By Marcus Leach
The personal data of 1.29 million people has been stolen from computing firm Sega after they confirmed an attack on their systems.
Sega confirmed on Friday that hackers had stolen email addresses and dates of birth from their Sega Pass database.
They were quick to stress though that payment information, including credit card numbers, had not be stolen and remained safe.
"We are deeply sorry for causing trouble to our customers," Sega spokeswoman Yoko Nagasawa said.
"We want to work on strengthening security."
Ms Nagasawa added that it was not yet known when the Sega Pass online network could be restarted.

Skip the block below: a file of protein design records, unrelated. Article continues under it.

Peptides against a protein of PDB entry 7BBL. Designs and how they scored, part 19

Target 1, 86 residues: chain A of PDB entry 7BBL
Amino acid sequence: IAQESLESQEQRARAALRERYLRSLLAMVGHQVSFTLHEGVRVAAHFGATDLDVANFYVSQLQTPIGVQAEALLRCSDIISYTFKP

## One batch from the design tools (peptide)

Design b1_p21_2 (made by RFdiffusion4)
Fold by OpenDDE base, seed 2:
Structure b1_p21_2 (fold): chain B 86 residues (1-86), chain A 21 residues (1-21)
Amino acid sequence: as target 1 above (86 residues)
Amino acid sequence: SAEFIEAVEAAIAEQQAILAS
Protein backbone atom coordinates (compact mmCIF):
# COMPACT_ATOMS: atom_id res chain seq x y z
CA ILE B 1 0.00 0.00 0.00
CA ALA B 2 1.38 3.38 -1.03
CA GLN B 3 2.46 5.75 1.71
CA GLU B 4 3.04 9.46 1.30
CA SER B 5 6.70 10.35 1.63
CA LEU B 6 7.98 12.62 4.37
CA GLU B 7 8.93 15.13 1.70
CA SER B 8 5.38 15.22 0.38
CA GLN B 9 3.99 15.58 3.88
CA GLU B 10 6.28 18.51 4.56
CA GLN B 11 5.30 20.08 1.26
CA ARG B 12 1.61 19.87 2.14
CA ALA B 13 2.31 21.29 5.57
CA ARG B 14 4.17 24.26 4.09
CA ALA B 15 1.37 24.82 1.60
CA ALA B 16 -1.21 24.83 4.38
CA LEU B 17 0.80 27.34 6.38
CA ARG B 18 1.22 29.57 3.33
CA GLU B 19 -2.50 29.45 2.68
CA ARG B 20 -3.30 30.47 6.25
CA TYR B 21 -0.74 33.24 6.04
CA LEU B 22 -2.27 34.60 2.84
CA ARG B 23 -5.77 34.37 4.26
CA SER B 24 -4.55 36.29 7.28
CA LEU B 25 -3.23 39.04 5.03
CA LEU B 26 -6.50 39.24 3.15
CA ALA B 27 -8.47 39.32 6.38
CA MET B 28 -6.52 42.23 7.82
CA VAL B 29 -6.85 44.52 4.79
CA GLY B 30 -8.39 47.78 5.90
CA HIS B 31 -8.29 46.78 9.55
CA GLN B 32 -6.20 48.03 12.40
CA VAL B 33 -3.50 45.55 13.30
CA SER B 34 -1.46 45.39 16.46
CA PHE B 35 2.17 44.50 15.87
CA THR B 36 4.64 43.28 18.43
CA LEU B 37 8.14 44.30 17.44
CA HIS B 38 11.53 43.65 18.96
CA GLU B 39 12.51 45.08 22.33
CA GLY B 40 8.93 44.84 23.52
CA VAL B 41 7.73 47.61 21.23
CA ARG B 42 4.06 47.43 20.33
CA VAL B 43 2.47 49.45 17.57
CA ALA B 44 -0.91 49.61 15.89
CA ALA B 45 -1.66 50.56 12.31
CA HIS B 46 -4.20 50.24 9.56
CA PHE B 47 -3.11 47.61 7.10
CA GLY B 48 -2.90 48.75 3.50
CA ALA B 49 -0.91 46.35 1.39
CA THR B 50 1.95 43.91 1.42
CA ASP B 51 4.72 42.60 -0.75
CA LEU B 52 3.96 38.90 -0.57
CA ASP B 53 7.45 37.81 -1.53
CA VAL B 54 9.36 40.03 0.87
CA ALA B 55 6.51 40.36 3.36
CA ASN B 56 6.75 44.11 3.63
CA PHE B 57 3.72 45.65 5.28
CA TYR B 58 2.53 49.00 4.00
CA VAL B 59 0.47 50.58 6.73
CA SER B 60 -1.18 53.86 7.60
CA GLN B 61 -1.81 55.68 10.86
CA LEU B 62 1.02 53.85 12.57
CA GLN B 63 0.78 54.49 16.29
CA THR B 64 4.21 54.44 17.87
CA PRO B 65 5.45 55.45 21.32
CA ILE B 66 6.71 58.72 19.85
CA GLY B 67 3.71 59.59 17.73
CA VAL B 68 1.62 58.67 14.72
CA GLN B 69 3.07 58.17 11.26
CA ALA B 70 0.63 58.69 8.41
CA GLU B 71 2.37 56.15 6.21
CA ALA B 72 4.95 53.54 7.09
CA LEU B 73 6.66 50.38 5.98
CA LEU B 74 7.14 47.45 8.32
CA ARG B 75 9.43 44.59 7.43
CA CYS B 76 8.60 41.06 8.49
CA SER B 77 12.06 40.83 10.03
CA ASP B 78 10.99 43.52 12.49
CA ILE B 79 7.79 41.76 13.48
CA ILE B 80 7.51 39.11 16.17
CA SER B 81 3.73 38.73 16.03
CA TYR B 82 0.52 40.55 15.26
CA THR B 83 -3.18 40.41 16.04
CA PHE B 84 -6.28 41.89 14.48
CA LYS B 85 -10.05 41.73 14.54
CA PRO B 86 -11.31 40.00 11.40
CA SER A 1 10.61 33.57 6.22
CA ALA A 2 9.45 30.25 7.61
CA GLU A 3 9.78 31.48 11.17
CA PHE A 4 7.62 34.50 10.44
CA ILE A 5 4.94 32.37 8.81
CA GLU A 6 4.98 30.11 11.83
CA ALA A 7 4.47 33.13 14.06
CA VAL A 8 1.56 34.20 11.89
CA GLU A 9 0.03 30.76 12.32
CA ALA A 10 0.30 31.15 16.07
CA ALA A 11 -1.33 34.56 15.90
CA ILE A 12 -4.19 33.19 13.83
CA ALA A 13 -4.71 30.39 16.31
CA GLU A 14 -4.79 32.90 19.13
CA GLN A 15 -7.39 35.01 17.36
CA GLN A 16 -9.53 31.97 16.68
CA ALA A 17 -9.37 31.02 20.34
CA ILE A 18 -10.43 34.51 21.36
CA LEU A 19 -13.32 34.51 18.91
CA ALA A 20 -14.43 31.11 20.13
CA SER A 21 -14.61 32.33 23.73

Sega issued an email to their Sega Pass users on Friday explaining the situation.
"Over the last 24 hours we have identified that unauthorised entry was gained to our Sega Pass database," the email said.
"We immediately took the appropriate action to protect our consumers' data and isolate the location of the breach. We have launched an investigation into the extent of the breach of our public systems."
The firm has reset all passwords and is urging their customers to change their log-in details as an extra security measure.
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